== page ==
Adolf Hitler's Mein Kampf has been much talked about lately, in view of the expiry of its copyright. Despite the fact that there has been some discussion, also sparked by the publication of an annotated scholarly edition by Germany’s Institute for Contemporary History (IFZ), there is hardly anything of practical value to debate about.
The State of Bavaria has held the rights to Mein Kampf from the end of World War II. Since that time, it has refused to authorize reprints as the book incites racial hatred. Nevertheless over the past decades a large number of versions of Mein Kampf have been published unhindered in many languages. It is widely read in Arabic countries. Copies have even been found to be available in London in neighborhoods with large Arab populations.
It was also reported that it was a bestseller in the Palestinian Authority areas. This should not come as a surprise.
Hitler’s book is also widely available in India. Curiosity appears to be the main reason, rather than any more sinister motivation, especially as to why the book had such an impact in its time.
By contrast, several years ago, Rifat Bali, an expert on Turkish anti-Semitism wrote that the Turkish translation of Mein Kampf had become a bestseller in the country and could be purchased in some of the largest supermarket chains and bookstores. Here the anti-Semitic motivation seems self-evident.
It was also reported that it was a bestseller in the Palestinian Authority areas. This should not come as a surprise. The main pre-war leader of the Palestinian Arabs was the Mufti of Jerusalem, Mohammed Amin Al-Husseini. He saw major parallels between Islam and Nazism. He mentioned these during the Second World War in a lecture to the members of the SS division of Bosnian Muslims which he had helped establish.
Husseini listed the following points in common:
- monotheism, unity of leadership, and the Führer principle
- notions of obedience and discipline
- fighting for honor and fighting to the death in battle
- attitude toward community: common interest precedes personal interest
- valuing motherhood and the prohibition of abortion
- attitude toward Jews – Islam and National Socialism are close to each other in the battle against Judaism
- glorification of labor and creation –Islam protects and respects labor in every way
Against this background and in view of the widespread anti-Semitism in the hatred-permeated Arab world, Mein Kampf serves as a tool for anti-Semitic incitement in those countries and will continue to do so.
One anti-Semitic website lists where one can download Hitler’s book for free on the internet in various European languages. We should have no illusions regarding Europeans’ rising interest in Mein Kampf. In today’s Europe where anti-Semitism is on the increase, most of those interested in reading Mein Kampf are probably not motivated by curiosity, but rather seeking additional material for fomenting hatred of the Jews and classic anti-Semitism.
The IFZ stated that their objective in publishing the annotated version was “to present Mein Kampf as a salient source document for contemporary history, to describe the context of the genesis of Hitler’s worldview, to reveal his predecessors in thought and mentality as well to contrast his ideas and assertions with the findings of modern research.”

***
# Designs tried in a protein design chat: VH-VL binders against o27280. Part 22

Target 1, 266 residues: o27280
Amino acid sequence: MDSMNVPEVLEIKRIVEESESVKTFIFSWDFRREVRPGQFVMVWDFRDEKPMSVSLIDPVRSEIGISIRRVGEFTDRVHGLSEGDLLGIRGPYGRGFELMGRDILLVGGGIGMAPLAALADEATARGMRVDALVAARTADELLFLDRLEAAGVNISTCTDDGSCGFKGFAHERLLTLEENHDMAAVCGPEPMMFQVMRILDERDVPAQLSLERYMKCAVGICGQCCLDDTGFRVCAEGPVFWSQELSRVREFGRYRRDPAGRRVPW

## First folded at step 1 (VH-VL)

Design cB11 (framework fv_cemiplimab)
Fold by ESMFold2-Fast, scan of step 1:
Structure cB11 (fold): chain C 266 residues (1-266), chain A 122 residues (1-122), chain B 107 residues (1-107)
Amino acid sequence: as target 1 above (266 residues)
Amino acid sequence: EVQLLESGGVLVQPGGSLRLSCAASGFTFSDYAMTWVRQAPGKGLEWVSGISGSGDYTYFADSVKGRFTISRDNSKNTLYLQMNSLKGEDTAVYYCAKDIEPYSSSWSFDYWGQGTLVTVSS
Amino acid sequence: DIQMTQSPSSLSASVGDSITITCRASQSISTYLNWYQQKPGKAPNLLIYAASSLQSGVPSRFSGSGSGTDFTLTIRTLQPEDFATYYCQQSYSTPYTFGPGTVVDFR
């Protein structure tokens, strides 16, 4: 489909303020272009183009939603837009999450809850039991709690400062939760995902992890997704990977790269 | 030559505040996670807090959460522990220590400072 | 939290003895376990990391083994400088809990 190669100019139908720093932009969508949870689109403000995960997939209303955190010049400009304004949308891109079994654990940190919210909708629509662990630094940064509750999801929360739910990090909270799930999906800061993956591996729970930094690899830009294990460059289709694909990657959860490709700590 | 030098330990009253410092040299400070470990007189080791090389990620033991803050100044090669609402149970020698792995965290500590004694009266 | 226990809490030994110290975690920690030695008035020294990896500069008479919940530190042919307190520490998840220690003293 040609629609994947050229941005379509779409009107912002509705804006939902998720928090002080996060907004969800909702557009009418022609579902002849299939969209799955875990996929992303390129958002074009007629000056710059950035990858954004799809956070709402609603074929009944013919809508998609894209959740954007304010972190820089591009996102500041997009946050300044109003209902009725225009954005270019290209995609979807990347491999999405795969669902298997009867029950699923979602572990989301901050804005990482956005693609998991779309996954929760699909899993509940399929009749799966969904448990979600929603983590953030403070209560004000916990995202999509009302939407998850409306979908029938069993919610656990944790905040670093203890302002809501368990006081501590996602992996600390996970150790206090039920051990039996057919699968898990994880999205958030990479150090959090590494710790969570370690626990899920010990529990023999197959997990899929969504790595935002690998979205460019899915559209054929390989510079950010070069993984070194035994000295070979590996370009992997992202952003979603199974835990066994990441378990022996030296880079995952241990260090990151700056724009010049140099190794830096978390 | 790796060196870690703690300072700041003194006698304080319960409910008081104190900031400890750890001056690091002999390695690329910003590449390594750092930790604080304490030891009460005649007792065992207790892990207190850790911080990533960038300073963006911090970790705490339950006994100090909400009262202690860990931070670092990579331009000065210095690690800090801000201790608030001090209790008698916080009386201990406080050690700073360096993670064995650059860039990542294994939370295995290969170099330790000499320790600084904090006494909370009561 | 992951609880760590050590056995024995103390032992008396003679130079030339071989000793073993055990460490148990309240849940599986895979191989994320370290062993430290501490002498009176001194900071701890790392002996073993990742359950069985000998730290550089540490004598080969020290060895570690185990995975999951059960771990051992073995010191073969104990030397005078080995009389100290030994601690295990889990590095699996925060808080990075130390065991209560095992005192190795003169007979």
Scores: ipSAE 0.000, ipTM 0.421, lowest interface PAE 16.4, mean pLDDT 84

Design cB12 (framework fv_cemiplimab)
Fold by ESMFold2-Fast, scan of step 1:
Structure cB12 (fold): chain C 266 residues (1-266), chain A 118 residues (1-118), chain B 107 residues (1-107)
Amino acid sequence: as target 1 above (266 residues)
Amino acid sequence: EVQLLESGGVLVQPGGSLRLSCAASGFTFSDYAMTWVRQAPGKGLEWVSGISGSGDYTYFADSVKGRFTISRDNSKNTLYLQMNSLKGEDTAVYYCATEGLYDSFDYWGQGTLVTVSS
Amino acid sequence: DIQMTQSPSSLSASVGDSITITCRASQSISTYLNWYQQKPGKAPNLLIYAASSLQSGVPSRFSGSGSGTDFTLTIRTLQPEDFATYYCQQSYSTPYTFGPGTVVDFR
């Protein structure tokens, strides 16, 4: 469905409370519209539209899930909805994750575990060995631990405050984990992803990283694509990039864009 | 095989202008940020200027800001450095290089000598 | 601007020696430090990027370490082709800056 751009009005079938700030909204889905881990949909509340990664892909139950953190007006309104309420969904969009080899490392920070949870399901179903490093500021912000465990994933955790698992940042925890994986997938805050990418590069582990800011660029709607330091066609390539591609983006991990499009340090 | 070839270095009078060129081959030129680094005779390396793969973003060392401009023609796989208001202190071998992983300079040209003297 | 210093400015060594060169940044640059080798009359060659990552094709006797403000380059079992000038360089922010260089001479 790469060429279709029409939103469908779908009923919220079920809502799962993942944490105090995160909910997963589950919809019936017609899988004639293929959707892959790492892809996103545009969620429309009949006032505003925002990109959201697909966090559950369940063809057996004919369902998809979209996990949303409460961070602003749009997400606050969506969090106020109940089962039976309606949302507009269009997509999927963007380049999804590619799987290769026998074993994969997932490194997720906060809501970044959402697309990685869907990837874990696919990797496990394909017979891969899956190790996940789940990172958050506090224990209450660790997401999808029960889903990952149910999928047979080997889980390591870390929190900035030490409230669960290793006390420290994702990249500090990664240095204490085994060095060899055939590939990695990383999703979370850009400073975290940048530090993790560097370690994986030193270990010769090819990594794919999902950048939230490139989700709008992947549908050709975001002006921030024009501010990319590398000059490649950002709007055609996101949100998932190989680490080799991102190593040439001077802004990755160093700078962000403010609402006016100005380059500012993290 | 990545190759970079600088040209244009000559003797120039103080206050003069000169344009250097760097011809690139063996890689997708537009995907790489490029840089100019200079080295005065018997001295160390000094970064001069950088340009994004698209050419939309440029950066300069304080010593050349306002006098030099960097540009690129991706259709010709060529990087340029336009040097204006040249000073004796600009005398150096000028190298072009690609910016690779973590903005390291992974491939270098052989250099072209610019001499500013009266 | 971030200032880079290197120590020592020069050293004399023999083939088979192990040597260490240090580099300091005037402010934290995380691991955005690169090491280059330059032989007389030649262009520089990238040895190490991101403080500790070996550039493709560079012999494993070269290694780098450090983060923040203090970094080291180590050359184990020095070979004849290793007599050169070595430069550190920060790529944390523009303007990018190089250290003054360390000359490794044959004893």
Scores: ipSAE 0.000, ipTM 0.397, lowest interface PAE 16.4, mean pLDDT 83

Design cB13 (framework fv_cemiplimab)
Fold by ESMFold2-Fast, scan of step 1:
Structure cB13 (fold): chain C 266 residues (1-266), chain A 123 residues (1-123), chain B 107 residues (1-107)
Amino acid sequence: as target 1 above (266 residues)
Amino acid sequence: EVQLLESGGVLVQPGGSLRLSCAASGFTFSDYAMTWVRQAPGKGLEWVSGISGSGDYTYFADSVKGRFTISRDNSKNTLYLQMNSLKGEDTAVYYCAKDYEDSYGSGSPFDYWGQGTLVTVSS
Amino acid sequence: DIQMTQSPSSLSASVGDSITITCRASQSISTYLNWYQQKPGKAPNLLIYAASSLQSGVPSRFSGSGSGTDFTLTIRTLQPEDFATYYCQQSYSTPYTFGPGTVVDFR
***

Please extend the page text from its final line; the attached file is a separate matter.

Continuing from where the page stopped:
There has been criticism of the annotated version. Yet discussing whether it should or should not have been published is also futile, as the book has already been released. This discussion has also been missing the point thus far. The point is not whether one should or will read the entire 2000 page work together with all 3 500 notes. Rather, the main issue here is that in view of the widespread poor understanding of classic and contemporary anti-Semitism it is extremely important to have a text where one can find a critical analysis of a major anti-Semitic work.
It seems mainly for the record that The Central Council of Jews in Germany stated that it does not object to the publication of the critical, scientifically-annotated version of Mein Kampf. Joseph Schuster, head of the Council, said that knowledge of Hitler’s book was important to explain National Socialism and the Holocaust. He added that “therefore there are no objections to a scientifically annotated edition for research and teaching purposes.”
What is important is that German authorities still plan to prosecute publishers of unedited reprints of the book on charges of “inciting racial hatred.” However, in practice this may only have any effect in Germany itself.
The issue remains as to whether a Hebrew edition should be published. It makes little sense to release a simple translation. Such a publication would perhaps be desirable only if it is heavily annotated and if the book is presented within the context of the bi-millennial development of anti-Semitism.
Such an edition should not only show how Hitler conceived his movement and its persecution of the Jews. It should also illustrate how his ideas were developed based on the infrastructure built and fortified over many centuries by the Catholic Church and several Protestant denominations.
Furthermore it should explain which motifs in Mein Kampf later mutated into themes used against Israel, especially in their emergence in the Muslim world, which includes the predominantly Muslim Palestinian Arabs.
 Matthias Küntzel, Djihad und Judenhass, (Freiburg: ça ira-Verlag, 2003), 39. [German]